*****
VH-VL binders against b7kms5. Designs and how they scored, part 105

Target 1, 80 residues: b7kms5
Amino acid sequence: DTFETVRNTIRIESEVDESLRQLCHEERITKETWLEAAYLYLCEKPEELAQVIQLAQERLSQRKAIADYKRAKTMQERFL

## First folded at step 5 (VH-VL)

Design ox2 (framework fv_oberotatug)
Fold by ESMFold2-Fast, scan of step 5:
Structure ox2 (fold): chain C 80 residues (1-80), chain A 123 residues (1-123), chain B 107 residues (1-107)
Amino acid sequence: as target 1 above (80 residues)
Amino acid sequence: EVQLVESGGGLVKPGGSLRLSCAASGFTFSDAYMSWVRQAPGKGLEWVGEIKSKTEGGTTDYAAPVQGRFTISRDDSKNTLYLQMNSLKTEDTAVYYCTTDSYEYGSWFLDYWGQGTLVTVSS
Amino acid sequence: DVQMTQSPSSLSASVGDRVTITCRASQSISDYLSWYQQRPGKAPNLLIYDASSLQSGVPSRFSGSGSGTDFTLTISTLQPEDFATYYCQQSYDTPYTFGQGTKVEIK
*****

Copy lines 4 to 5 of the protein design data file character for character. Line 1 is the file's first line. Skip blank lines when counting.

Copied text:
## First folded at step 5 (VH-VL)

Design ox2 (framework fv_oberotatug)